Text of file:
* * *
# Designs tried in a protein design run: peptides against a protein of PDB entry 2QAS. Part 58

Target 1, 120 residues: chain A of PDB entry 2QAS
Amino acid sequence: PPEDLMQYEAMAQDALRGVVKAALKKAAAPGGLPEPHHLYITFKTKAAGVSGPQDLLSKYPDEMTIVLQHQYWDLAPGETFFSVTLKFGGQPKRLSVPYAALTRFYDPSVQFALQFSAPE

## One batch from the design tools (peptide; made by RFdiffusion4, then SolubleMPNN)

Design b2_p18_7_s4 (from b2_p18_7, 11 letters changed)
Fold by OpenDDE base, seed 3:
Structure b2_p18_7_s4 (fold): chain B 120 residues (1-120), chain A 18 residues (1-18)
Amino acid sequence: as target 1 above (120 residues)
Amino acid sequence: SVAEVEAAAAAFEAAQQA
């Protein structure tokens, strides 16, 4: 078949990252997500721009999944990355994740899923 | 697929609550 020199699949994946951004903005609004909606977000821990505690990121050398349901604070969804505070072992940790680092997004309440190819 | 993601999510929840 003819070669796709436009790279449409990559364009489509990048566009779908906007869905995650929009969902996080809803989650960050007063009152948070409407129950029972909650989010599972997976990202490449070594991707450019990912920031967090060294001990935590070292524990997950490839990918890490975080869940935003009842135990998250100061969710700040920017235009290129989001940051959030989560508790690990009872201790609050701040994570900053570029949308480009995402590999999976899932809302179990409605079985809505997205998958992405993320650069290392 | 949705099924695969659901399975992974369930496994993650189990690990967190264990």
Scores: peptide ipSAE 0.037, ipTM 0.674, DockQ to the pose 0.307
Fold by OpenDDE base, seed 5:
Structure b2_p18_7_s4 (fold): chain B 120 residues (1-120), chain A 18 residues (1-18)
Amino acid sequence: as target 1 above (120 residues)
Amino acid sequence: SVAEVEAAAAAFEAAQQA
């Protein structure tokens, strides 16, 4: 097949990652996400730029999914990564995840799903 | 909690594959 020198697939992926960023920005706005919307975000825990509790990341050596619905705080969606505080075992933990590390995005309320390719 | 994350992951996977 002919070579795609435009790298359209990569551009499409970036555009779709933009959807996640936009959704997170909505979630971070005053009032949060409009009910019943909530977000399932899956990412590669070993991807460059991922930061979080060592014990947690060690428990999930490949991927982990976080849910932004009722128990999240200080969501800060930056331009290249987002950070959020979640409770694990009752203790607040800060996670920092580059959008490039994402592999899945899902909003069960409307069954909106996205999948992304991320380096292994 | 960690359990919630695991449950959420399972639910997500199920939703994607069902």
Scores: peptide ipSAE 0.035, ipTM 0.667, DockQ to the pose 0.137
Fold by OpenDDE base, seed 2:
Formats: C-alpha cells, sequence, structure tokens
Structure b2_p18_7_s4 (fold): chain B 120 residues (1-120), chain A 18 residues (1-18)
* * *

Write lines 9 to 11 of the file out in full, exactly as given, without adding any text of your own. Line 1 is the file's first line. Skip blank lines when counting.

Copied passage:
Amino acid sequence: SVAEVEAAAAAFEAAQQA
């Protein structure tokens, strides 16, 4: 078949990252997500721009999944990355994740899923 | 697929609550 020199699949994946951004903005609004909606977000821990505690990121050398349901604070969804505070072992940790680092997004309440190819 | 993601999510929840 003819070669796709436009790279449409990559364009489509990048566009779908906007869905995650929009969902996080809803989650960050007063009152948070409407129950029972909650989010599972997976990202490449070594991707450019990912920031967090060294001990935590070292524990997950490839990918890490975080869940935003009842135990998250100061969710700040920017235009290129989001940051959030989560508790690990009872201790609050701040994570900053570029949308480009995402590999999976899932809302179990409605079985809505997205998958992405993320650069290392 | 949705099924695969659901399975992974369930496994993650189990690990967190264990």
Scores: peptide ipSAE 0.037, ipTM 0.674, DockQ to the pose 0.307